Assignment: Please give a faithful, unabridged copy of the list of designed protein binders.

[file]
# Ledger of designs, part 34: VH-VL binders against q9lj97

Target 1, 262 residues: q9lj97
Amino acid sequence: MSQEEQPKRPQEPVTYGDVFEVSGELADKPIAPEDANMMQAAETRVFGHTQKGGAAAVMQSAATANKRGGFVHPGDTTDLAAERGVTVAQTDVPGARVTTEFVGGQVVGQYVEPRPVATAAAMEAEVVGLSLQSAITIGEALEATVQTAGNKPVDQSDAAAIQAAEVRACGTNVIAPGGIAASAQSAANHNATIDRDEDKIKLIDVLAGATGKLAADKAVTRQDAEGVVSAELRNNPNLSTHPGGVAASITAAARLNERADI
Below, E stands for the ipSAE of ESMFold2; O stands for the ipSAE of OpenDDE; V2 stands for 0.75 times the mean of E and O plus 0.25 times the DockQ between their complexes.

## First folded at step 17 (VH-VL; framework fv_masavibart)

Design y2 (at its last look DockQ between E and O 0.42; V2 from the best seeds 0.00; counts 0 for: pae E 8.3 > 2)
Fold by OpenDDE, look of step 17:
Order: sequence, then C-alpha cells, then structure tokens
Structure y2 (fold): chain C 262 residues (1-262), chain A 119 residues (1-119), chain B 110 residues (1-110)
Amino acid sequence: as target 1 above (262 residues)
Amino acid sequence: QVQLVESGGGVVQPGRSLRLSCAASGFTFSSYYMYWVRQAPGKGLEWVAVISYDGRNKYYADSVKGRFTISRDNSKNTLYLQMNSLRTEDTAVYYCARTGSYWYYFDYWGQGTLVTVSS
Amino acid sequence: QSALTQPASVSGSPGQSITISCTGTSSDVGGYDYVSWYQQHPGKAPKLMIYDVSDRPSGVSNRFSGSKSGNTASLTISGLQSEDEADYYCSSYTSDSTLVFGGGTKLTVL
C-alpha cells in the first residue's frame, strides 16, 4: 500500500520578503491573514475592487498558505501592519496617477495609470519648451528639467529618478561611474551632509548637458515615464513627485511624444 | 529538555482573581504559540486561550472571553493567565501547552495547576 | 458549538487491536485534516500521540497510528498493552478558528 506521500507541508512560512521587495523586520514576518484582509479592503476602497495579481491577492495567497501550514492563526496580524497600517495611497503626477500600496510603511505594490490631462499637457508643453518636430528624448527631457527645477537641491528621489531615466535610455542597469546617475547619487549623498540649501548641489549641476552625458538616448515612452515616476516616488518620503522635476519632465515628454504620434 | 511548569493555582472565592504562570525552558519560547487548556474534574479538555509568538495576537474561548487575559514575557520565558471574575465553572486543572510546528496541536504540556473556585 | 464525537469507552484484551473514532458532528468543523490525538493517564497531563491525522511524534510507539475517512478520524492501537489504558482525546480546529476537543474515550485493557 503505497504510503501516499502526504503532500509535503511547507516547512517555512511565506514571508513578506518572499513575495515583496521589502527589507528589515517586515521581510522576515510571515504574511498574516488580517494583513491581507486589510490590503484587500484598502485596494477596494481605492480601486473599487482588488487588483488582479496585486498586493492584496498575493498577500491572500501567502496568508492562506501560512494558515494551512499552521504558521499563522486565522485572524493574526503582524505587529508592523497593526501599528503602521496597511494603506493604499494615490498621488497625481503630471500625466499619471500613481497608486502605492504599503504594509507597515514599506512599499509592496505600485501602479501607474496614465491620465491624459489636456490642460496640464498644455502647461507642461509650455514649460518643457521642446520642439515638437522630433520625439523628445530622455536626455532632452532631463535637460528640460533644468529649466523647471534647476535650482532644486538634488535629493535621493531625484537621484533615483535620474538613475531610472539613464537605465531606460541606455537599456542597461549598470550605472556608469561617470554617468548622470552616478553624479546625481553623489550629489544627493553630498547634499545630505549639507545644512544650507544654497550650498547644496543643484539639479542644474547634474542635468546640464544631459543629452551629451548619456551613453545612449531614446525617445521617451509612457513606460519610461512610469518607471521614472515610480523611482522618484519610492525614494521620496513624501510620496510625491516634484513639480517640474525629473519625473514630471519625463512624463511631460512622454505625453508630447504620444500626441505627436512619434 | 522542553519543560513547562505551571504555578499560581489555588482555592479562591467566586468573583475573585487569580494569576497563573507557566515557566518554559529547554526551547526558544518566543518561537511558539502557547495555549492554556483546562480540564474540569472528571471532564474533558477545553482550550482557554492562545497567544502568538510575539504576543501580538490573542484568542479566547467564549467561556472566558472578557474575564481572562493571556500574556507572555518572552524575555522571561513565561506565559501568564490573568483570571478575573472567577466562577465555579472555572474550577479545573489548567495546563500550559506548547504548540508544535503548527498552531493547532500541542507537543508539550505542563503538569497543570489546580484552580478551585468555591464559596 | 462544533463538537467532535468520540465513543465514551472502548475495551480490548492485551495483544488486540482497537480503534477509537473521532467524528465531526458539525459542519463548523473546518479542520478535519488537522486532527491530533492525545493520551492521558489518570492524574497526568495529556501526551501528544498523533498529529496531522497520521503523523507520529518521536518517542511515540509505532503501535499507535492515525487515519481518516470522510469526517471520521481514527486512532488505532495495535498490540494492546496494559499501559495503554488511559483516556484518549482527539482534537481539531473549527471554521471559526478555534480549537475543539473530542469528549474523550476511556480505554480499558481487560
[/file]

# Ledger of designs, part 34: VH-VL binders against q9lj97

Target 1, 262 residues: q9lj97
Amino acid sequence: MSQEEQPKRPQEPVTYGDVFEVSGELADKPIAPEDANMMQAAETRVFGHTQKGGAAAVMQSAATANKRGGFVHPGDTTDLAAERGVTVAQTDVPGARVTTEFVGGQVVGQYVEPRPVATAAAMEAEVVGLSLQSAITIGEALEATVQTAGNKPVDQSDAAAIQAAEVRACGTNVIAPGGIAASAQSAANHNATIDRDEDKIKLIDVLAGATGKLAADKAVTRQDAEGVVSAELRNNPNLSTHPGGVAASITAAARLNERADI
Below, E stands for the ipSAE of ESMFold2; O stands for the ipSAE of OpenDDE; V2 stands for 0.75 times the mean of E and O plus 0.25 times the DockQ between their complexes.

## First folded at step 17 (VH-VL; framework fv_masavibart)

Design y2 (at its last look DockQ between E and O 0.42; V2 from the best seeds 0.00; counts 0 for: pae E 8.3 > 2)
Fold by OpenDDE, look of step 17:
Order: sequence, then C-alpha cells, then structure tokens
Structure y2 (fold): chain C 262 residues (1-262), chain A 119 residues (1-119), chain B 110 residues (1-110)
Amino acid sequence: as target 1 above (262 residues)
Amino acid sequence: QVQLVESGGGVVQPGRSLRLSCAASGFTFSSYYMYWVRQAPGKGLEWVAVISYDGRNKYYADSVKGRFTISRDNSKNTLYLQMNSLRTEDTAVYYCARTGSYWYYFDYWGQGTLVTVSS
Amino acid sequence: QSALTQPASVSGSPGQSITISCTGTSSDVGGYDYVSWYQQHPGKAPKLMIYDVSDRPSGVSNRFSGSKSGNTASLTISGLQSEDEADYYCSSYTSDSTLVFGGGTKLTVL
C-alpha cells in the first residue's frame, strides 16, 4: 500500500520578503491573514475592487498558505501592519496617477495609470519648451528639467529618478561611474551632509548637458515615464513627485511624444 | 529538555482573581504559540486561550472571553493567565501547552495547576 | 458549538487491536485534516500521540497510528498493552478558528 506521500507541508512560512521587495523586520514576518484582509479592503476602497495579481491577492495567497501550514492563526496580524497600517495611497503626477500600496510603511505594490490631462499637457508643453518636430528624448527631457527645477537641491528621489531615466535610455542597469546617475547619487549623498540649501548641489549641476552625458538616448515612452515616476516616488518620503522635476519632465515628454504620434 | 511548569493555582472565592504562570525552558519560547487548556474534574479538555509568538495576537474561548487575559514575557520565558471574575465553572486543572510546528496541536504540556473556585 | 464525537469507552484484551473514532458532528468543523490525538493517564497531563491525522511524534510507539475517512478520524492501537489504558482525546480546529476537543474515550485493557 503505497504510503501516499502526504503532500509535503511547507516547512517555512511565506514571508513578506518572499513575495515583496521589502527589507528589515517586515521581510522576515510571515504574511498574516488580517494583513491581507486589510490590503484587500484598502485596494477596494481605492480601486473599487482588488487588483488582479496585486498586493492584496498575493498577500491572500501567502496568508492562506501560512494558515494551512499552521504558521499563522486565522485572524493574526503582524505587529508592523497593526501599528503602521496597511494603506493604499494615490498621488497625481503630471500625466499619471500613481497608486502605492504599503504594509507597515514599506512599499509592496505600485501602479501607474496614465491620465491624459489636456490642460496640464498644455502647461507642461509650455514649460518643457521642446520642439515638437522630433520625439523628445530622455536626455532632452532631463535637460528640460533644468529649466523647471534647476535650482532644486538634488535629493535621493531625484537621484533615483535620474538613475531610472539613464537605465531606460541606455537599456542597461549598470550605472556608469561617470554617468548622470552616478553624479546625481553623489550629489544627493553630498547634499545630505549639507545644512544650507544654497550650498547644496543643484539639479542644474547634474542635468546640464544631459543629452551629451548619456551613453545612449531614446525617445521617451509612457513606460519610461512610469518607471521614472515610480523611482522618484519610492525614494521620496513624501510620496510625491516634484513639480517640474525629473519625473514630471519625463512624463511631460512622454505625453508630447504620444500626441505627436512619434 | 522542553519543560513547562505551571504555578499560581489555588482555592479562591467566586468573583475573585487569580494569576497563573507557566515557566518554559529547554526551547526558544518566543518561537511558539502557547495555549492554556483546562480540564474540569472528571471532564474533558477545553482550550482557554492562545497567544502568538510575539504576543501580538490573542484568542479566547467564549467561556472566558472578557474575564481572562493571556500574556507572555518572552524575555522571561513565561506565559501568564490573568483570571478575573472567577466562577465555579472555572474550577479545573489548567495546563500550559506548547504548540508544535503548527498552531493547532500541542507537543508539550505542563503538569497543570489546580484552580478551585468555591464559596 | 462544533463538537467532535468520540465513543465514551472502548475495551480490548492485551495483544488486540482497537480503534477509537473521532467524528465531526458539525459542519463548523473546518479542520478535519488537522486532527491530533492525545493520551492521558489518570492524574497526568495529556501526551501528544498523533498529529496531522497520521503523523507520529518521536518517542511515540509505532503501535499507535492515525487515519481518516470522510469526517471520521481514527486512532488505532495495535498490540494492546496494559499501559495503554488511559483516556484518549482527539482534537481539531473549527471554521471559526478555534480549537475543539473530542469528549474523550476511556480505554480499558481487560